News & Events


August 5, 2013

Palatisha Miyanashma: The Children are Growing

“Palatisha Miyanashma:

The children are growing.”

—Patsy L. Whitefoot

2013_07_12_IWRI_newsletter (3 of 4)Patsy Whitefoot (Yakama) knows hardship and success. As a young girl from the Yakama Indian Reservation (“The Rez”), she and her sisters were enrolled in a reservation mission boarding school when her care-giver grandmother became ill. In high school, she experienced what she called “discrimination toward native students.” Her experience with the struggles that Native American students face in the educational system and personally overcoming them has allowed her to mentor generations of students through school.    Patsy has an amazingly rich and varied set of experiences as a professional educator, from teaching in Ganado, Arizona on the Navajo Reservation to serving as the Supervisor of Indian Education for Washington State. She has worked at every level of Indian education, from Head Start to guiding university program development, currently serving on the Board of Directors of Heritage University in Toppenish, Washington.

From 1997 to 2002, Patsy served on the Yakama Nation Tribal Council, later serving as Interim Director of the Nation’s Department of Human Services. Since 2004, Patsy has served as the Director of Indian Education for the Toppenish School District on The Rez. Her responsibilities involve increasing the number of preschool Native children who possess literacy readiness skills that prepare them for kindergarten; K–12 supplemental support for Native students; and, increasing the number of Native high school graduates (who) transition to postsecondary education. She successfully manages communitypartnerships with reservation school districts, the Yakama Nation, Heritage University, Yakima County, and the UW in seeking resources to support Native students.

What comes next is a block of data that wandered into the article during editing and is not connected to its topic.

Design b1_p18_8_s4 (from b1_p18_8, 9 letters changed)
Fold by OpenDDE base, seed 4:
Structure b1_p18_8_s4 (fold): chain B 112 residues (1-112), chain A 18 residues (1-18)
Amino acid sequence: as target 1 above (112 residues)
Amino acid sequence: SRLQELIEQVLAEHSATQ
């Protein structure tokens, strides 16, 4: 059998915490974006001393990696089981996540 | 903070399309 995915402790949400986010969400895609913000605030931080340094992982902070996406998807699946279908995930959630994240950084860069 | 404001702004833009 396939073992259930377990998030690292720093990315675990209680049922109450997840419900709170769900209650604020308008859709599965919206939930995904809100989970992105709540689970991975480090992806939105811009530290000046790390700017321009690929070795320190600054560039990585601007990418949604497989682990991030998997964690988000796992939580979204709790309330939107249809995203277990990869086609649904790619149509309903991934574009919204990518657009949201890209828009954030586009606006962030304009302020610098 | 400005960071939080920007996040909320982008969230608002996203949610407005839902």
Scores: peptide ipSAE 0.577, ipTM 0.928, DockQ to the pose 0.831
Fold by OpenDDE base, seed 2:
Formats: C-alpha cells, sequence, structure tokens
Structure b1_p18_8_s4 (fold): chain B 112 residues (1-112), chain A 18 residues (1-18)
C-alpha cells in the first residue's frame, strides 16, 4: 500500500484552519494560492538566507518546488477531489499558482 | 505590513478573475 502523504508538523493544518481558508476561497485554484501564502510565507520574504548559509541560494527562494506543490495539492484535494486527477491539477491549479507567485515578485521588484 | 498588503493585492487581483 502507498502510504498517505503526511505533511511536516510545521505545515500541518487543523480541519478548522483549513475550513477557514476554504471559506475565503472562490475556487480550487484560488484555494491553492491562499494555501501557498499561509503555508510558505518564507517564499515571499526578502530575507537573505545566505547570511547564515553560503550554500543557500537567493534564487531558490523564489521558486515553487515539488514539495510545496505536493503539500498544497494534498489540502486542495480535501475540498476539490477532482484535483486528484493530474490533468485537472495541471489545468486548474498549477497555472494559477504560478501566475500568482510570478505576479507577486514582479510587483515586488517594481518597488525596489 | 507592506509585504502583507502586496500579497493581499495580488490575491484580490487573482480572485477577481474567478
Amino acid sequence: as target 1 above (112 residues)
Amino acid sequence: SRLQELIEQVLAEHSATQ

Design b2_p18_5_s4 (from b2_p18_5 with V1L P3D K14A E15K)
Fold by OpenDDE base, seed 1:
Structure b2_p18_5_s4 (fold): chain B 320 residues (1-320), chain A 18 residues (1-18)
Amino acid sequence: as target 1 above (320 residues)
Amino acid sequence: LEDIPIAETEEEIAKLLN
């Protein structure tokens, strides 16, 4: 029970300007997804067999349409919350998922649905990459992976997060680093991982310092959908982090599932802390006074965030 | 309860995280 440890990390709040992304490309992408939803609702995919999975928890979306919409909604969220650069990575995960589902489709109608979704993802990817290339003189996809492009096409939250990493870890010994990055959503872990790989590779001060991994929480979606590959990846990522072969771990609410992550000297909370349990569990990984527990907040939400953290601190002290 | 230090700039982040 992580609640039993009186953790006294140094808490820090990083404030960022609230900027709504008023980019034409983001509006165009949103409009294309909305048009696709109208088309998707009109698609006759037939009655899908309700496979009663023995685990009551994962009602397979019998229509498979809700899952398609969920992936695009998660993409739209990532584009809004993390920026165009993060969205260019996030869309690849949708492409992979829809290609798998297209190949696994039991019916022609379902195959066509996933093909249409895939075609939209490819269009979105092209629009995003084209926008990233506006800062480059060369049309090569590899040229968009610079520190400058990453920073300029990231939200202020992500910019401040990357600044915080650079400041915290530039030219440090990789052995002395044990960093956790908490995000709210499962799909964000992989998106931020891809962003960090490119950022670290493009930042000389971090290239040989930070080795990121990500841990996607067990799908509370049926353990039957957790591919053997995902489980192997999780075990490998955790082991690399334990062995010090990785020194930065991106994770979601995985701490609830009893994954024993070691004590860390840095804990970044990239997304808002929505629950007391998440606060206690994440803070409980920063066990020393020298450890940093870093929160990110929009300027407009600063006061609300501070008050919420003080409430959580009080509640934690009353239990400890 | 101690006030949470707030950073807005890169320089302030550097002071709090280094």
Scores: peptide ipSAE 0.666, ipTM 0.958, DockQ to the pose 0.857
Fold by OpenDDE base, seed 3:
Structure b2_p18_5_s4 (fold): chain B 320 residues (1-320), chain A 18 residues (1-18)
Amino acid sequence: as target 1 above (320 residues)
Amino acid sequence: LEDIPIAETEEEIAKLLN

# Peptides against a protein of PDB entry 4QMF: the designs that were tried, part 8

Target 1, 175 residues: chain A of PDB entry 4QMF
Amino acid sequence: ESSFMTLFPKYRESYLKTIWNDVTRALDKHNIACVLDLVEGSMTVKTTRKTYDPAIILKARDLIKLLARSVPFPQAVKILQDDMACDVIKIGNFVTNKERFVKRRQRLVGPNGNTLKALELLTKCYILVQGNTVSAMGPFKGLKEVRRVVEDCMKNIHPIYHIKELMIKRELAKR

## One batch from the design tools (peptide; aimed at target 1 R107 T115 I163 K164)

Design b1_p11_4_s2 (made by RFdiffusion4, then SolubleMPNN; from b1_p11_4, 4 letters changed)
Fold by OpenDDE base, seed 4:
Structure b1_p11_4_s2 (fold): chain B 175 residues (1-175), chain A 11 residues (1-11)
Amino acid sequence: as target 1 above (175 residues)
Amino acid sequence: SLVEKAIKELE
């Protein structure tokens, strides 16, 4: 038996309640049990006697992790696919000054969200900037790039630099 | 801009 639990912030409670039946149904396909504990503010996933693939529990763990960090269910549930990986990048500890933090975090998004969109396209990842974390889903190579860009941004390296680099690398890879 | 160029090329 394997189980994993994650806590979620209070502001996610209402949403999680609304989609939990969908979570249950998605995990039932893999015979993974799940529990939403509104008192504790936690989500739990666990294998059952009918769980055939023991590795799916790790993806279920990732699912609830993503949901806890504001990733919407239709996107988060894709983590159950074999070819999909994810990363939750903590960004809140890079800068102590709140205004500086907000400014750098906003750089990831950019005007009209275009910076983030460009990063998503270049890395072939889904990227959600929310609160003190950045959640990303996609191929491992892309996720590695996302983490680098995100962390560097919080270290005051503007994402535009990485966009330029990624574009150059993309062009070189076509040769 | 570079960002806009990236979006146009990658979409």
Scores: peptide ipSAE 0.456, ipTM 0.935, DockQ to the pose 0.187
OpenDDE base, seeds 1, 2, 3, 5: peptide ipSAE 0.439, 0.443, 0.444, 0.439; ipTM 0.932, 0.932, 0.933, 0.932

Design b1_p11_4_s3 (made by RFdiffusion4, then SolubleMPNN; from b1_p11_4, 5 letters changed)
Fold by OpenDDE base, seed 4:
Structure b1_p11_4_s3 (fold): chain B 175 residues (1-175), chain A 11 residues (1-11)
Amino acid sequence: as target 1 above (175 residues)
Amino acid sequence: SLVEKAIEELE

The depth of Patsy Whitefoot’s experience in Indian education is exceptional, having served at different times as superintendent, principal, consultant, counselor, teacher, and visionary founder of many instrumental programs. She has won an array of awards; in 2009, President Obama appointed her as a member of the National Advisory Council on Indian Education.
She is the Education Committee Chairperson for the Affiliated Tribes of Northwest Indians, and former President of the National Indian Education Association.

Patsy Whitefoot’s leadership style and capacity is grounded with the indigenous world view nurtured by her grandparents and early childhood experiences in the rural area of Medicine Valley on The Rez. She serves as a traditional food gatherer for the Toppenish Creek Longhouse. She has three children who all graduated from White Swan High School on The Rez and she also has ten grandchildren. In rearing her children and supporting her grandchildren and extended family, she is always amazed in the children’s natural gift for learning. In her role as an educator, she advocates her ancestors’ vision for holistic health, environmental and spiritual well-being originated in the Native languages, values, cultures and histories of the aboriginal landscape.2013_07_12_IWRI_newsletter (4 of 4)

—This article originally appeared in Ecotrust and titled, “2009 Ecotrust Indigenous Leadership Award Finalist:  Patricia L. Whitefoot” and has been reprinted with permission.  She eventually became the recipient of the 2009 Ectotrust award “for her ongoing work and leadership in tribal, regional, and national efforts to improve Indian education at all levels.”  The original article has been updated and edited for length.